Decision Making in Robots and Autonomous Agents
Semester 2 2018/2019
MSc Course organiser: Dr Paul Jackson
For administrative queries, your first point of contact is the ITO. Also see this
: Dr Subramanian Ramamoorthy
: Fridays 11:10 - 12:00 and 12:10 - 13:00
: Room G.3, Bayes Centre
Lecture topics and handouts
The course mark will be computed using the following weighting:
- Two coursework assignments - 10% and 20% respectively
- Term paper (third coursework assignment) - 10%
- Final exam - 60%
This course is intended as a specialized course on models and techniques for decision making (under uncertainty) in robots. The emphasis is on understanding how we can endow robots with the capacity to autonomously
make decisions about how to interact with a dynamic environment (including, sometimes, other agents in these environments). We will be motivated by questions such as the following:
- What kinds of decisions do robots need to make in realistic autonomy domains?
- What kinds of mathematical models and computational methods can be used to program such decision making behaviour?
- What issues must we consider, as designers of systems that have the capacity to be deployed as autonomous agents in their own right?
Background and Pre-requisites
This is a 'second course' at the postgraduate level. A student following this course should have had some prior exposure to robotics and machine learning. For robotics, this could be through our introductory MSc level semester 1 course, R:SS. For machine learning, we assume knowledge of material covered in an introductory course such as IAML.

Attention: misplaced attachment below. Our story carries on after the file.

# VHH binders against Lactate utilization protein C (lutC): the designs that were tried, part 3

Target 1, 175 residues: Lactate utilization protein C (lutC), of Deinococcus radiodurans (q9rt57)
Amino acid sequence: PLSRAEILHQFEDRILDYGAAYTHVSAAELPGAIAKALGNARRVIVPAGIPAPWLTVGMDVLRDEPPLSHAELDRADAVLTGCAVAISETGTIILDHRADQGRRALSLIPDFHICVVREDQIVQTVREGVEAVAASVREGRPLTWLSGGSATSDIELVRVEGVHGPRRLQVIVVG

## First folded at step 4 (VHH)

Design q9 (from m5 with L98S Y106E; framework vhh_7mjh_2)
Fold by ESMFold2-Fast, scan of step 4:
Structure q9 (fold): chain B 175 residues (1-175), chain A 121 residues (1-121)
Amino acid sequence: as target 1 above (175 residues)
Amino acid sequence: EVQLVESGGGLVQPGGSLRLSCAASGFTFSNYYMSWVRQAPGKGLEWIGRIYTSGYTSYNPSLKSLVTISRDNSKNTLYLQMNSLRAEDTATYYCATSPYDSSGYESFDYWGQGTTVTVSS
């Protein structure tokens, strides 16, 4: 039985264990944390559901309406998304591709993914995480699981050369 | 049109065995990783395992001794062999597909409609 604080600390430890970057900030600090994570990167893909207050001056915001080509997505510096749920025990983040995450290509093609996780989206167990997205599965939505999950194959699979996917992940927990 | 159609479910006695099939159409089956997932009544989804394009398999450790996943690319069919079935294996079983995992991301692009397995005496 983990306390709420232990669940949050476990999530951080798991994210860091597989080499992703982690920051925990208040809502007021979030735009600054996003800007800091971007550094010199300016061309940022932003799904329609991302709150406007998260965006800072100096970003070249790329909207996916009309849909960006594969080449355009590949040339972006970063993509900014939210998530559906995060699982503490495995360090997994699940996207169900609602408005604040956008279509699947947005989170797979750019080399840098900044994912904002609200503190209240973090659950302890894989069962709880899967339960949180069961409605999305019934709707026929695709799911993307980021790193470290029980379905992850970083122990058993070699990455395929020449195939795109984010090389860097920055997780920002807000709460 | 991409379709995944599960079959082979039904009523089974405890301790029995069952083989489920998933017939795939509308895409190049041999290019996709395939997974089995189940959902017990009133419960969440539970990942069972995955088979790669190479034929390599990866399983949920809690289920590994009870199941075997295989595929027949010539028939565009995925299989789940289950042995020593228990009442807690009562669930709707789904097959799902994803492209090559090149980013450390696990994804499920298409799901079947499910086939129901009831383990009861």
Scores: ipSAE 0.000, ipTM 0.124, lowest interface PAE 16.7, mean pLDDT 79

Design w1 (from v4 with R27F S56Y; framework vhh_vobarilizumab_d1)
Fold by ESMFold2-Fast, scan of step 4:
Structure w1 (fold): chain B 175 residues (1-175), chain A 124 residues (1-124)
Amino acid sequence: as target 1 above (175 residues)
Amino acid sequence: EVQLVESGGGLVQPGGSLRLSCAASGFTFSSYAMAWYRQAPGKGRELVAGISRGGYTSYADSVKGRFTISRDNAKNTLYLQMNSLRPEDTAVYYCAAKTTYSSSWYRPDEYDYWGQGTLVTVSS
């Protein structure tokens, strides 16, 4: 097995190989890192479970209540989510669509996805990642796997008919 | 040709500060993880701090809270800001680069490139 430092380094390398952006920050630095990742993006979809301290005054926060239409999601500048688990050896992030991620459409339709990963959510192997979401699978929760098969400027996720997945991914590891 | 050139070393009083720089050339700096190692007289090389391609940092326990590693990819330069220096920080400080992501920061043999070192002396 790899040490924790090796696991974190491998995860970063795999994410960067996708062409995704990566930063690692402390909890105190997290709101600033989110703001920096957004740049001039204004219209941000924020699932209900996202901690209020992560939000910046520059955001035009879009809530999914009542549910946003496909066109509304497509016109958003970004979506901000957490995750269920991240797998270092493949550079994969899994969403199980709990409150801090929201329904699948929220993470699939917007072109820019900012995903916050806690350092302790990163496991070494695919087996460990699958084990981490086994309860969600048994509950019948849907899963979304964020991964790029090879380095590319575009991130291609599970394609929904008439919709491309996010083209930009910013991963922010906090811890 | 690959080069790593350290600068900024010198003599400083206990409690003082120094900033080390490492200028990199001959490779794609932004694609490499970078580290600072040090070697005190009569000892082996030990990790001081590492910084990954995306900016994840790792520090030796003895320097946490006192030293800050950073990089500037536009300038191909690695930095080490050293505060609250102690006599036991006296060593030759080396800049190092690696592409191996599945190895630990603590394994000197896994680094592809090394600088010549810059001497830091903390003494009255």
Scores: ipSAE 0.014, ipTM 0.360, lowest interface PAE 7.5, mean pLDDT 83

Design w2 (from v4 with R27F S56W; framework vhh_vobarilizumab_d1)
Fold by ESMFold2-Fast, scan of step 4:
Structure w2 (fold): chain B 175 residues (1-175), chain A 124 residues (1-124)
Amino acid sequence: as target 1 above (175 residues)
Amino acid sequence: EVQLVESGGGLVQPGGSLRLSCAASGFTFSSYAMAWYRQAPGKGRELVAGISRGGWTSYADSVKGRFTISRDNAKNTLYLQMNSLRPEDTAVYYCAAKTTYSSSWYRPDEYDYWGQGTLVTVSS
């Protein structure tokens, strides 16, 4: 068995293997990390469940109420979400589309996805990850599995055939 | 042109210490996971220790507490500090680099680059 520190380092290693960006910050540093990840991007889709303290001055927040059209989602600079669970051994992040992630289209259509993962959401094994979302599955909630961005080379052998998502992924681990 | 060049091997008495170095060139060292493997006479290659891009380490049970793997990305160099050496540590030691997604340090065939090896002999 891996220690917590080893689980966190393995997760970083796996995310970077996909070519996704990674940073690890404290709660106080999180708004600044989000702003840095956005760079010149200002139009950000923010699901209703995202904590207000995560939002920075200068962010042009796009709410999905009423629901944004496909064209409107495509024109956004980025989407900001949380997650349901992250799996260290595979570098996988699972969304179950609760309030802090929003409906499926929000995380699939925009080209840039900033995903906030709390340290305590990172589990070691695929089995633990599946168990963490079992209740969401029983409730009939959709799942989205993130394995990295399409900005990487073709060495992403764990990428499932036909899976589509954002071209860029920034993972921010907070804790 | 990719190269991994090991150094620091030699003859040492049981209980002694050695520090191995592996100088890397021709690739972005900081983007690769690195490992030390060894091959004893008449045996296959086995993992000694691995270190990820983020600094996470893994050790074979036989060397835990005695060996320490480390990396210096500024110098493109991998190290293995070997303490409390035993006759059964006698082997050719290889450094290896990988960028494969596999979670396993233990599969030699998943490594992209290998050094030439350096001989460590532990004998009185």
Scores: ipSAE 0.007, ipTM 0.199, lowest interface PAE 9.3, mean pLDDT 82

The student should be proficient in the formulation and use of mathematical models; and possess sufficient mathematical maturity to be able to follow some readings from the research literature. So, for instance, students ought to have working knowledge of multivariate calculus (e.g., Jacobian), probability (expectation, conditional probability), stochastic processes (Markov chains) and optimization (e.g., linear programming, gradient descent algorithms).
On the practical side, one of the assignments will require programming in a high level language such as Python. Students are expected to enter this course with sufficient programming skill, or the capacity to learn what is required on the fly. However, this is not a 'programming course' - the classroom discussion will focus on algorithmic and conceptual ideas.
There is no single required text book for this course. In addition to lecture slides (made available through link above), the lecturer will assign readings from books and research articles.
Beyond these core materials, the curious student may find some of the following readings to be of interest:
- B. Christian, T. Griffiths, Algorithms to Live By, William Collins Press, 2016.
- R.D. Luce, H. Raiffa, Games and Decisions, Dover Publications, 1989.
- D.P. Bertsekas, Dynamic Programming and Optimal Control, Vols. I & II, Athena Press, 2017.
- M. Mitzenmacher, E. Upfal, Probability and Computing: Randomization and Probabilistic Techniques in Algorithms and Data Analysis, Cambridge University Press, 2017.
Last update: 10 January 2019.